6. Take their pictures.

For years now, I’ve set a photo booth up for new students who come into the ministries I work in (a trick I learned from the great Scott Rubin). We make it look like a mug shot because it’s silly and ironic, but the idea behind it all is so that I can make flash cards for my staff and I to remember students’ names. I set up a booth so that it feels less creepy for new students walking in. Sometimes I even let volunteer students take the pictures so there’s not some weird adult that they barely know taking pictures of them. It works really well because it helps me connect with students immediately and gives me the resource I need to build relationships later.


Getting this transition right is so important for our ministries. We all remember what it felt like to walk into something new when we were that age, so let’s try to ease that awkwardness the best we can. Then our students will feel like they belong before they even walk in our doors.

Do you have any tried and true tips for making such a big transition easier for students? Share them with us!

Wes Wilson is the director of student ministries at Willow Creek Community Church's DuPage Campus. He's also the creator of “Games: Video Edition.” Check it out here. Follow him at @wesmwilson.

By Youth Specialties on April 01 2014 | 1 Comments

Trending Links: More On Selfies, Don’t Mock The Megachurch, Chasing Elvis, Noah

By Youth Specialties on April 01 2014 | 0 Comments

In this week's trending links, are talking more about the selfie pandemic, why we shouldn't mock the megachurch, chasing Elvis, looking at the new movie Noah, and letting you know about a new iPhone app that will help create worship graphics for you.

She's Not A Megachurch. She's My Sister.

We all hear it, the constant debate back and forth of the value of the Megachurch. To some, they are the next best thing after Grace itself, but to others, they are the biggest threat we've ever experience in ministry. Regardless of your opinion of them, the big churches exist. What we need to do as youth workers and ministers is to do our part to understand them and their role in the Kingdom. Author Shauna Niequist rcently wrote a great post on her experience with the Megachurch.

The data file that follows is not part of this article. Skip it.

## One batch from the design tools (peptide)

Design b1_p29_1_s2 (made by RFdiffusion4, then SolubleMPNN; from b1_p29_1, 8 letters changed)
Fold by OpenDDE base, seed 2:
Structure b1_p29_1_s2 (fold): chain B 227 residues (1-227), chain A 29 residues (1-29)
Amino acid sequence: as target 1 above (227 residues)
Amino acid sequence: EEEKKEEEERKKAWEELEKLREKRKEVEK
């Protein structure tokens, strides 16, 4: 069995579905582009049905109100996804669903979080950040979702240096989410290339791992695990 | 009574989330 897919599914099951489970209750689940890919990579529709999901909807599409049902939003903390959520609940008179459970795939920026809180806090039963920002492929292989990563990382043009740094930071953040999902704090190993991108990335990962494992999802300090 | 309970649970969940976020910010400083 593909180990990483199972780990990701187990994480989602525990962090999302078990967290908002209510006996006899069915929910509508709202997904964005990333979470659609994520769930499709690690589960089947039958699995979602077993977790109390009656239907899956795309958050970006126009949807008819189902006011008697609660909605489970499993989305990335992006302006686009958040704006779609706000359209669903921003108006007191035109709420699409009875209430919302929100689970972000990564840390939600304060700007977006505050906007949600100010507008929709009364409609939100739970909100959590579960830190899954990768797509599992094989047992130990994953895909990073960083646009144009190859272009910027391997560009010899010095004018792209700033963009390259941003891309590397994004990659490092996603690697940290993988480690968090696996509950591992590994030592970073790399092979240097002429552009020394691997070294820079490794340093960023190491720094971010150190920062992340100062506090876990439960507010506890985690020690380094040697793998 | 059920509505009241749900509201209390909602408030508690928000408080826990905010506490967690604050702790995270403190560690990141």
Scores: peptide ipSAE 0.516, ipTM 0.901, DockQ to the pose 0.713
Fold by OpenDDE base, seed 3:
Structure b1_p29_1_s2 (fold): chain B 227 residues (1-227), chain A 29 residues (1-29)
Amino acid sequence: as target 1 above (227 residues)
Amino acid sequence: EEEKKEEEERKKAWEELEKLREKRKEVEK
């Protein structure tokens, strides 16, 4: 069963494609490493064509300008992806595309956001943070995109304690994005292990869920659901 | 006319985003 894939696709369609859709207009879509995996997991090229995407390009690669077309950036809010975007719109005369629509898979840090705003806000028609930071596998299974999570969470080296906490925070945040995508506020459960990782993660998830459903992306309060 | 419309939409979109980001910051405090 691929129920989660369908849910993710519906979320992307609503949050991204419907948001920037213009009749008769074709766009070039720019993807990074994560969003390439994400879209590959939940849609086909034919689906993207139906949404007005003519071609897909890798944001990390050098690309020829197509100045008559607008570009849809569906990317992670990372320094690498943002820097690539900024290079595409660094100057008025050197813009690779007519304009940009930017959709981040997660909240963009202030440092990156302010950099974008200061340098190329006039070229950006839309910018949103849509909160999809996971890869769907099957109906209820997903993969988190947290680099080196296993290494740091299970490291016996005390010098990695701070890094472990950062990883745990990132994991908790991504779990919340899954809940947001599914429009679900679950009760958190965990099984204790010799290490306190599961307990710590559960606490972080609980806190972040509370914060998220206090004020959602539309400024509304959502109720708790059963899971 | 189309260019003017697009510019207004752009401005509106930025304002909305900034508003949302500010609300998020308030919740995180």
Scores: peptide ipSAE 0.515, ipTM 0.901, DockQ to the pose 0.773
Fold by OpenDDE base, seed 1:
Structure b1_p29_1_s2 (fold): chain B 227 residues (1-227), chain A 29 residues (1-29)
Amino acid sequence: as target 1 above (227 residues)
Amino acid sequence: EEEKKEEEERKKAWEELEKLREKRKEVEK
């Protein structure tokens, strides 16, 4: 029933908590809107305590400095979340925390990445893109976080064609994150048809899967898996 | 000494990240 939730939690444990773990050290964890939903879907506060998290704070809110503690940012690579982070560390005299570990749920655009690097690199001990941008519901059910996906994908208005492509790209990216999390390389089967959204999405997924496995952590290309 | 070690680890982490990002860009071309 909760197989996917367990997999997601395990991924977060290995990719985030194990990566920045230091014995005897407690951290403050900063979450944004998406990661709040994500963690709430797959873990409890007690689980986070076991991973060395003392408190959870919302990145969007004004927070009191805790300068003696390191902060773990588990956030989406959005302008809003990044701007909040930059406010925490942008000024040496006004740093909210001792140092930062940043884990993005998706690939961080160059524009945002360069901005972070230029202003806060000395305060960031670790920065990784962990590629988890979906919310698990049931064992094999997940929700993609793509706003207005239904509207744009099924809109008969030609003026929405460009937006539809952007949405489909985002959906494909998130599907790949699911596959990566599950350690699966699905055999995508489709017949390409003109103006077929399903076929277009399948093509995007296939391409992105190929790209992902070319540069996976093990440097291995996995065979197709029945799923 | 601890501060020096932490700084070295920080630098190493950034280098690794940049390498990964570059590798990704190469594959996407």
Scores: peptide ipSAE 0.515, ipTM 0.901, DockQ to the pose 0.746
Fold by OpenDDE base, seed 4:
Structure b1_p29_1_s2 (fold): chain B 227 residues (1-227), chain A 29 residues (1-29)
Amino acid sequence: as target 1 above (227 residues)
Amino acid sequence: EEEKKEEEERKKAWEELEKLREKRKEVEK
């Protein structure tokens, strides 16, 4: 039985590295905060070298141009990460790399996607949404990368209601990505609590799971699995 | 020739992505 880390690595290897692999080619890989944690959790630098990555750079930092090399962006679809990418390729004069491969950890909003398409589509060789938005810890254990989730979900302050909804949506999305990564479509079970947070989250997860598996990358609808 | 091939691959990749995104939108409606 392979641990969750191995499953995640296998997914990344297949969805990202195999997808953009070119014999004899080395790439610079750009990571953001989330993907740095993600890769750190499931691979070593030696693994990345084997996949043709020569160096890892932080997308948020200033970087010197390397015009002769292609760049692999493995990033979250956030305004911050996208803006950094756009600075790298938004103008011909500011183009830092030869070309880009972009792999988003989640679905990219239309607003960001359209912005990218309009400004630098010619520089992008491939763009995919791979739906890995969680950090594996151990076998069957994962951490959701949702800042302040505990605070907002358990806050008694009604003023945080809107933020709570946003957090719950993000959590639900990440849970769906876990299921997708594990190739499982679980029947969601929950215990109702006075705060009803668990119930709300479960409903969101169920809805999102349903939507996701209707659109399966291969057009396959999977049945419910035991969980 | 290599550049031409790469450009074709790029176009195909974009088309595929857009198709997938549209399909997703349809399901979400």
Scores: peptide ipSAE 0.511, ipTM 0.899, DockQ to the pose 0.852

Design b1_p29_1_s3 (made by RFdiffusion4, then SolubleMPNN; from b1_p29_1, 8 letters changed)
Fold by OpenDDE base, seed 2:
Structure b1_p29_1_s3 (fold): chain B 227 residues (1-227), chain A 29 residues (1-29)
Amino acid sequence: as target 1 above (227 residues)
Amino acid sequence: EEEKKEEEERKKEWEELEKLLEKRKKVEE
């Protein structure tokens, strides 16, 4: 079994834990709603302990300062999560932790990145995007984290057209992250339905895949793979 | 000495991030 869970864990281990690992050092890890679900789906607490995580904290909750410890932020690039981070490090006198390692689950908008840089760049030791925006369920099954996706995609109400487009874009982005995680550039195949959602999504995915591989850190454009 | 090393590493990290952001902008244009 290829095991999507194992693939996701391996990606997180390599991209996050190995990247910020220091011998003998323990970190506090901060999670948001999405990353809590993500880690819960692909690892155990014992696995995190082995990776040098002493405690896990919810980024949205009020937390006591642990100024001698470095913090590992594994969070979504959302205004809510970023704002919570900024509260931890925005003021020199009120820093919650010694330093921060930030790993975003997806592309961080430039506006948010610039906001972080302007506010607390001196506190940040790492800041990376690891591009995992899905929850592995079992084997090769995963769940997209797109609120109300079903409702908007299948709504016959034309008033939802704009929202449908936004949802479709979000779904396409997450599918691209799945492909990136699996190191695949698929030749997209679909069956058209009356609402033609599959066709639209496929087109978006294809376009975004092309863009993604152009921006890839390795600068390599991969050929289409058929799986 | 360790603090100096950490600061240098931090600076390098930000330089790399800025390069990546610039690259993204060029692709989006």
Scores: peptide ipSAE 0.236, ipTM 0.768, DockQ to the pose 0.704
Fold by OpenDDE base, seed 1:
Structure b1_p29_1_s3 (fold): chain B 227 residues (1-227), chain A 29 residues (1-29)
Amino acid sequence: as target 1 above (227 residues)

Movie Review: Noah

Our good friend Brian Berry, took to the theatres with some friends this past week to catch a glimpse at the new movie, Noah. Last week, we highlighted a movie review on Divergent, and thought we'd keep the theme going with new one.

Brian - a fantastic youth worker in California gives us a great perspective on why we should see the movie, even if it's not 100% Biblically accurate.





NEW APP: Shift Media Creator

"You could keep finding worship media the way you’ve always done it. Search. Sort. Search some more.

Or you could use that powerful, high-end camera you’ve got in your pocket to shoot exactly the image you want, quickly and easily make it exactly the right size - and make it gorgeous - before sending it straight to your ShiftWorship account to download into your software.

It’s fast. It’s easy. It’s fun. And it puts all the creative power right in your hands. Worship media will never be the same."



Our YS Team Leader, Mark Matlock, recently wrote a post for YouthWorker magazine in which he reflects back on his own personal faith journey and battling the changing cultures. Take a read on Mark's perspective as he takes a few moments to reflect back on his journey, and shares with us the experience he had with a chasing Elvis.



Young People and Selfies

Jonathan McKee is one of these guys who just has a tremendous understanding of teen culture, and can frame things so well for us youth workers. As a father of three of his own teenagers – he get's it.

Selfies, or a picture of yourself posted on the interwebs, have become the latest and greatest craze in pop culture tp the point that our pop culture "icons" and "role models" are jumping on board and taking things even further.

Take a read on Jonathan's read on what this Selfie thing is really all about.


By Youth Specialties on April 01 2014 | 0 Comments

YS Idea Lab - Tim Eldred: Student Ownership of Ministry

By Youth Specialties on April 01 2014 | 2 Comments

What would it look like for students to own their own youth ministry? Tim Eldred offers some inspiring and challenging thoughts on the implications, risks, and rewards of seeking out students' gifts and interests and then empowering and allowing them to shape the ministry themselves.

By Youth Specialties on April 01 2014 | 2 Comments